Eastern Foundry team wins SBIR grants to boost Air Force procurement

For the past year the team has been building two internal tech products — Assembly and Hunting Party.
A mural at Eastern Foundry. (Courtesy photo)

Federal Foundry, the digital arm of the Eastern Foundry coworking space for small federal contractors, announced last week that it has won two Phase I Small Business Innovation Research (SBIR) grants from the Air Force.

The company took part in the most recent round of the governmentwide research and development funding program, which solicited projects earlier this summer. The Federal Foundry team will now spend the next three months validating that the Air Force indeed has a market for two products — Assembly and Hunting Party. Each grant is worth $50,000.

Geoff Orazem, co-founder of Eastern Foundry, told FedScoop that this first for his company was made possible by the fact that the Air Force decided to go about SBIR a little differently this time. Instead of having internal offices and commands submit their problems for outside companies to bid for work on, the service instead asked would-be grant recipients for both a problem and a potential solution. The requirements were simple: the solution needed to be an existing and validated technology that can meet an Air Force need with minimal or no change. It also couldn’t be something that has received an SBIR grant in the past.

“It was wide open,” Orazem said. So Federal Foundry decided to jump right in.


For the past year, Orazem explained, Federal Foundry has been working on two technology products for the benefit of Eastern Foundry members. One is Assembly, a teaming platform that helps member companies match contractor capacity with request for proposal requirements to create the best teams to win contracts. In the Air Force context, Orazem thinks the platform may also be able to aid in pilot retention.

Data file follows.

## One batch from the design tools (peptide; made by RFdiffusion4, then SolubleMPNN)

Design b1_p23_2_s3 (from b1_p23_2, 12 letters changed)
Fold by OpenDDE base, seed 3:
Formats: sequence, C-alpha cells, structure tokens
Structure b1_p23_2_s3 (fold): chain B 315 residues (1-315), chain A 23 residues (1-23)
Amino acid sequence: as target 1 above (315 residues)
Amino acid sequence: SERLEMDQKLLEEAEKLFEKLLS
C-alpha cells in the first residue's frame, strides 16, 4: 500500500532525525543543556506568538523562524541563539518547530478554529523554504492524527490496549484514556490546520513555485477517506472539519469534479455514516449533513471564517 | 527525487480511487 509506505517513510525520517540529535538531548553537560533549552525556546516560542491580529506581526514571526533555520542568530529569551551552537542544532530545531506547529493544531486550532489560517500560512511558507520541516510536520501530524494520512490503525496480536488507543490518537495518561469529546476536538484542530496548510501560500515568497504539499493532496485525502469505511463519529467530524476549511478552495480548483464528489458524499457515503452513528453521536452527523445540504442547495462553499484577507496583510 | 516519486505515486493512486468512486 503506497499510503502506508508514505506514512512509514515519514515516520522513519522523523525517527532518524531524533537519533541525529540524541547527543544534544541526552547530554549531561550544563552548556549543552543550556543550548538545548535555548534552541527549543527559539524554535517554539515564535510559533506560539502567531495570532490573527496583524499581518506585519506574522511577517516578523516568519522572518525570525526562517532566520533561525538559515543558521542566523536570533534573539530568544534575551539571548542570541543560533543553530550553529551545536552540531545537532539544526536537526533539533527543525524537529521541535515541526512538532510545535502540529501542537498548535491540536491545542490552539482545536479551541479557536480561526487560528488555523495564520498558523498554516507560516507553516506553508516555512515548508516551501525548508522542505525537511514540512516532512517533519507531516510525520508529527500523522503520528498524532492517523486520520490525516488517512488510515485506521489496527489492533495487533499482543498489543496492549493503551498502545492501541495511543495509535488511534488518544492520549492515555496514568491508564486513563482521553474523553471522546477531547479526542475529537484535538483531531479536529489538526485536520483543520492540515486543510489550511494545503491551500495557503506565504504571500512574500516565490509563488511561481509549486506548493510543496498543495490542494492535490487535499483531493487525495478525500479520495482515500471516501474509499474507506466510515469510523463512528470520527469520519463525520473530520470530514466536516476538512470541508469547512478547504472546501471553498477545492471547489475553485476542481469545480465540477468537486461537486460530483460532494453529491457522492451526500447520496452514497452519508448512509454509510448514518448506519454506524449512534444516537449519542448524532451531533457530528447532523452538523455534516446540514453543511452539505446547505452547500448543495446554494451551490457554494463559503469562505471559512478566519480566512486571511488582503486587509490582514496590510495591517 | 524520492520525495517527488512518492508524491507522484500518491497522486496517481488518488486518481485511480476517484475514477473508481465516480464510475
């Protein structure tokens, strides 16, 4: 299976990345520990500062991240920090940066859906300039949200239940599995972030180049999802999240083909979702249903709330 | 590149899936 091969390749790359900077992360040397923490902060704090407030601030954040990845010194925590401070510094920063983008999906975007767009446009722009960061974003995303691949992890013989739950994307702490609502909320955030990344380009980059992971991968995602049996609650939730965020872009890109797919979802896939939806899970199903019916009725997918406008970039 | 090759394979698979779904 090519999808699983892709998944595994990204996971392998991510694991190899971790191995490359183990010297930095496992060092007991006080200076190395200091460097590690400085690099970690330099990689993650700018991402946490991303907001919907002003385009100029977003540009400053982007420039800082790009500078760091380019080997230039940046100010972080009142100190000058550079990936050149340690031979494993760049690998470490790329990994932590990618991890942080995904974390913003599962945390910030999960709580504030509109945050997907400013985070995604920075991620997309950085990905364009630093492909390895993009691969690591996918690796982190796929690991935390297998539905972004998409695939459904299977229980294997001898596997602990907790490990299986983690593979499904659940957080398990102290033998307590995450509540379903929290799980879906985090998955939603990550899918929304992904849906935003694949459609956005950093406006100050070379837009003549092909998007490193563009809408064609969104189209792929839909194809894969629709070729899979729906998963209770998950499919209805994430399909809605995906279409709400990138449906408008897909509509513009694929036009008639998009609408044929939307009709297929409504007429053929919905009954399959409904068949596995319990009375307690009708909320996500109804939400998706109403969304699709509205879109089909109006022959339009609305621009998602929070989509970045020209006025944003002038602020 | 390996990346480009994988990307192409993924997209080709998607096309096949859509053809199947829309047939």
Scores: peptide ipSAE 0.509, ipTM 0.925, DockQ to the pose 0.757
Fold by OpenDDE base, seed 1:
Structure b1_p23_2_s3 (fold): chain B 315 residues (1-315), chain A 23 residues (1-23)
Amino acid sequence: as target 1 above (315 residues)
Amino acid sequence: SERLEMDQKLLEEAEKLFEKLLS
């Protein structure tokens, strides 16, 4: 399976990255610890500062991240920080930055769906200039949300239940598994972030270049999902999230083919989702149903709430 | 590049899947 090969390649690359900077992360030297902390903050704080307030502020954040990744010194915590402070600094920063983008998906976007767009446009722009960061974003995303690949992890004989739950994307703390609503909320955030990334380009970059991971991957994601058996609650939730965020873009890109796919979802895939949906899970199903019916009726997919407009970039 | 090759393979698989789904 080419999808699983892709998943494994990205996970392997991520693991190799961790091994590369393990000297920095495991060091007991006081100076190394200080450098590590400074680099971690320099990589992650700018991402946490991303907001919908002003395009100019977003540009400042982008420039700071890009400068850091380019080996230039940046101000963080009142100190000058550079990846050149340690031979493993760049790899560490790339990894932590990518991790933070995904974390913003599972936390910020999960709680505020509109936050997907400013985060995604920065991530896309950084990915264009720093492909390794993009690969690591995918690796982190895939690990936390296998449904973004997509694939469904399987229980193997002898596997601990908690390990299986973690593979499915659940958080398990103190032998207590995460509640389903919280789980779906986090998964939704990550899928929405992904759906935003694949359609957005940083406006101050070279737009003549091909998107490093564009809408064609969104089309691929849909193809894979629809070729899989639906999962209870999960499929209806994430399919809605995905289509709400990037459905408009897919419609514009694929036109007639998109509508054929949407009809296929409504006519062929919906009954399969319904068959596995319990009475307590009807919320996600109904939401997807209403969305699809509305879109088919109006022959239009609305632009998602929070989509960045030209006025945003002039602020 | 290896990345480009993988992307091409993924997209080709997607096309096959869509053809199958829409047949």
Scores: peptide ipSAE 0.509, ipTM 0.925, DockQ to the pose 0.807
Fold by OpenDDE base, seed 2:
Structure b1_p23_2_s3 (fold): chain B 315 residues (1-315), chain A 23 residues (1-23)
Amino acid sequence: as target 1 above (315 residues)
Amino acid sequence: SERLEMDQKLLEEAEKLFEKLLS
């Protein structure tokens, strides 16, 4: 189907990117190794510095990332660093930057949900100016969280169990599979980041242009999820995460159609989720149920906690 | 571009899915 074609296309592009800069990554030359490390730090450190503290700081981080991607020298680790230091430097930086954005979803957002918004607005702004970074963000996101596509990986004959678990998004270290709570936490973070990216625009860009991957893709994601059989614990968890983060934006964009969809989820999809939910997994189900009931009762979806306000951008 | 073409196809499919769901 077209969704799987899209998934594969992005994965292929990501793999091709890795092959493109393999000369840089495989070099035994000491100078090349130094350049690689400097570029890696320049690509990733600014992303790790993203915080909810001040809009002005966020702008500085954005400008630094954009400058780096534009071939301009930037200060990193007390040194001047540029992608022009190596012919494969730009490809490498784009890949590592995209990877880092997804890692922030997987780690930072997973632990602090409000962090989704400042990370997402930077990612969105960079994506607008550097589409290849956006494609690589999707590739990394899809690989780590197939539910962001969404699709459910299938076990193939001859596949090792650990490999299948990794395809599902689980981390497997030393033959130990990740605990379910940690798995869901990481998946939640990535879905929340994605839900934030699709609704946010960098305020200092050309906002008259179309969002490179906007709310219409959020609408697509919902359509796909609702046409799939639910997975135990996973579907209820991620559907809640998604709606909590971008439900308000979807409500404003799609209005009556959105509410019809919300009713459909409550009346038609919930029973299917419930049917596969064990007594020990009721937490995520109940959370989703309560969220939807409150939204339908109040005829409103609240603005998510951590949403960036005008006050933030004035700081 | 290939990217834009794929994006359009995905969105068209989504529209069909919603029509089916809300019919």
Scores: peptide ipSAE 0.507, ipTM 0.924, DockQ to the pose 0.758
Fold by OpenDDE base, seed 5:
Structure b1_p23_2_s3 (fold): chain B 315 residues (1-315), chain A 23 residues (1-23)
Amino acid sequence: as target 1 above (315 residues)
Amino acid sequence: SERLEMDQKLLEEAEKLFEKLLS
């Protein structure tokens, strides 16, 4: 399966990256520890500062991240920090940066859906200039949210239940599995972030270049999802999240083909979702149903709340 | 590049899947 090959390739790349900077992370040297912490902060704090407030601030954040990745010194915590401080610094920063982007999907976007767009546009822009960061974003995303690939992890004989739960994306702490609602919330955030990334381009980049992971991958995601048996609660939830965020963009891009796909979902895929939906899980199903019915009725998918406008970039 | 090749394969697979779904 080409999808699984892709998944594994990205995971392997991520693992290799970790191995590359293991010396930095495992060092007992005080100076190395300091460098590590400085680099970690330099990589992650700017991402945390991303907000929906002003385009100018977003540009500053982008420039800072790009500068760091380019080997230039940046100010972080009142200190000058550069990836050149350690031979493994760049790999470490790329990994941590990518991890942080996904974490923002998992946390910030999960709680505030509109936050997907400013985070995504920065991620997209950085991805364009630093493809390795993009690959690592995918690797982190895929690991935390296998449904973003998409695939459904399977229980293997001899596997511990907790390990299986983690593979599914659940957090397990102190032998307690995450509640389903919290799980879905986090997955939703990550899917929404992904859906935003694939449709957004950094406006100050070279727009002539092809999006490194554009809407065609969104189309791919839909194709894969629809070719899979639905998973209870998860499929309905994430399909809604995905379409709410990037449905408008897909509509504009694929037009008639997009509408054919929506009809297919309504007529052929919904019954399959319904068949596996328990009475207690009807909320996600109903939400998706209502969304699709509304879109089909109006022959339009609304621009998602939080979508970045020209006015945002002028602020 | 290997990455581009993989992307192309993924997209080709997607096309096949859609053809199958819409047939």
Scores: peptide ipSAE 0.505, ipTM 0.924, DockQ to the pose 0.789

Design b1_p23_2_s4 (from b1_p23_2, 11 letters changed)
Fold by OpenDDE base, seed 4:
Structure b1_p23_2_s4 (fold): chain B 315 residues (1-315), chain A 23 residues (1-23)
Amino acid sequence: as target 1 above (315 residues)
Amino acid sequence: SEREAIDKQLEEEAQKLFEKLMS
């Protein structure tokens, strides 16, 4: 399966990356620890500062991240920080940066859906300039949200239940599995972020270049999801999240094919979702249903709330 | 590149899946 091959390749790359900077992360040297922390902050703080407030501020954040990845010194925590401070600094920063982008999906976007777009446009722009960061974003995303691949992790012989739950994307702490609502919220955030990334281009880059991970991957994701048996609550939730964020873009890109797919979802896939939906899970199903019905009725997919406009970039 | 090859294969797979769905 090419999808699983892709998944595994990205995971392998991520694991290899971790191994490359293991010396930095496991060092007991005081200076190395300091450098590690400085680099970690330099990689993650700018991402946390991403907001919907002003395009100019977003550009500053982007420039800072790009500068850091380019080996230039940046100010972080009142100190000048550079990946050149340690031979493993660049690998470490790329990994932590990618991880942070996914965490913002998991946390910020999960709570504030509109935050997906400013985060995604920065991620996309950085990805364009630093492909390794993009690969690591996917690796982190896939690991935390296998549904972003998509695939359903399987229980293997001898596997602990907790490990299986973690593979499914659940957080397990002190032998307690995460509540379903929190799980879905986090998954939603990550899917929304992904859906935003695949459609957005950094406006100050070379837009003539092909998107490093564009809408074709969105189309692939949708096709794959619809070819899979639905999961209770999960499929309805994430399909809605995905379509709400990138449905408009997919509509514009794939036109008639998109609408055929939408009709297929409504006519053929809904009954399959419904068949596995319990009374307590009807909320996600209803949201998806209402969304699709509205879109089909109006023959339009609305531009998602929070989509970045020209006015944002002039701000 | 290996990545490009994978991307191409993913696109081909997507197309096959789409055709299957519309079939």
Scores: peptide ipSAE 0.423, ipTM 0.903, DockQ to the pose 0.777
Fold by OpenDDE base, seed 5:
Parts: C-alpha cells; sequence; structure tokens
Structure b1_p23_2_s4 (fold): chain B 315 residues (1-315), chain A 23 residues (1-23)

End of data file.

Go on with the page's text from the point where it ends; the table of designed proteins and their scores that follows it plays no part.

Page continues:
“At its core, it’s about helping form the most effective team possible,” he said. Federal contractors aren’t the only ones who benefit from being part of a team that works well together.

The other product is Hunting Party — a modern way to find and evaluate agency requests for proposals (RFPs). In describing it, Orazem went straight for the analogy to one of the hallmark technologies of the modern era — the dating app.

“We all know the RFP search process is cumbersome and frankly, boring,” a blog post about the grant wins reads. “We asked ourselves ‘how can we make this more engaging?’ Tinder. Tinder was the answer. Take a highly addictive, mobile, social currency process, and apply that to RFP search, and what do you get? You’ve now gamified business development and made hunting for the best RFP a competition.”

Right now Hunting Party is an internal tool. But Federal Foundry wants to use the data it has gathered to “help the Air Force with their procurement process.” For example, Orazem said, the team thinks this product may be able to help the Air Force engage better with “nontraditional” contractors.


Over the next three months, Orazem said, the team will work on validating and improving its proposed products. It’ll also look for one or two “champions” within the Air Force who may be willing to run a free pilot of one or both of the technologies in Phase II.

“It’s a wonderful accelerant to our plans,” Orazem said.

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